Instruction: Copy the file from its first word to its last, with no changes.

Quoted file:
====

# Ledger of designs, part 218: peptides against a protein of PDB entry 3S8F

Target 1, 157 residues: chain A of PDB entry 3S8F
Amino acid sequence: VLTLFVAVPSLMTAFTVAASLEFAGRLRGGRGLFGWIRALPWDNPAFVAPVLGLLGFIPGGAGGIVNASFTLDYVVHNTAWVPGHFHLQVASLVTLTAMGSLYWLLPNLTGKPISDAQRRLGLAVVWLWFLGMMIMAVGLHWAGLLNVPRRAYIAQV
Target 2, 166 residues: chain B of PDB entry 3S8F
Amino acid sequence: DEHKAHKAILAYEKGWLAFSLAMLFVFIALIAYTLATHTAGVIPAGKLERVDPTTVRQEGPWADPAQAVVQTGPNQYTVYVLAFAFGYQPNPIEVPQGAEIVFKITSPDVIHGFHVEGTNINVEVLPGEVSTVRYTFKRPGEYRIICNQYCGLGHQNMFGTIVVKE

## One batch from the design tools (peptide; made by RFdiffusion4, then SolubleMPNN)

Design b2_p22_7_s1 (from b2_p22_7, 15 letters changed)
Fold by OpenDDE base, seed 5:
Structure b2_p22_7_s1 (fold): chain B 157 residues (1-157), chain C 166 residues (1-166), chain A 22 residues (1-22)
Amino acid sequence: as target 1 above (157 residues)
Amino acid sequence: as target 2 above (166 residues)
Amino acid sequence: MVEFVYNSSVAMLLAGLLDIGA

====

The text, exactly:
# Ledger of designs, part 218: peptides against a protein of PDB entry 3S8F

Target 1, 157 residues: chain A of PDB entry 3S8F
Amino acid sequence: VLTLFVAVPSLMTAFTVAASLEFAGRLRGGRGLFGWIRALPWDNPAFVAPVLGLLGFIPGGAGGIVNASFTLDYVVHNTAWVPGHFHLQVASLVTLTAMGSLYWLLPNLTGKPISDAQRRLGLAVVWLWFLGMMIMAVGLHWAGLLNVPRRAYIAQV
Target 2, 166 residues: chain B of PDB entry 3S8F
Amino acid sequence: DEHKAHKAILAYEKGWLAFSLAMLFVFIALIAYTLATHTAGVIPAGKLERVDPTTVRQEGPWADPAQAVVQTGPNQYTVYVLAFAFGYQPNPIEVPQGAEIVFKITSPDVIHGFHVEGTNINVEVLPGEVSTVRYTFKRPGEYRIICNQYCGLGHQNMFGTIVVKE

## One batch from the design tools (peptide; made by RFdiffusion4, then SolubleMPNN)

Design b2_p22_7_s1 (from b2_p22_7, 15 letters changed)
Fold by OpenDDE base, seed 5:
Structure b2_p22_7_s1 (fold): chain B 157 residues (1-157), chain C 166 residues (1-166), chain A 22 residues (1-22)
Amino acid sequence: as target 1 above (157 residues)
Amino acid sequence: as target 2 above (166 residues)
Amino acid sequence: MVEFVYNSSVAMLLAGLLDIGA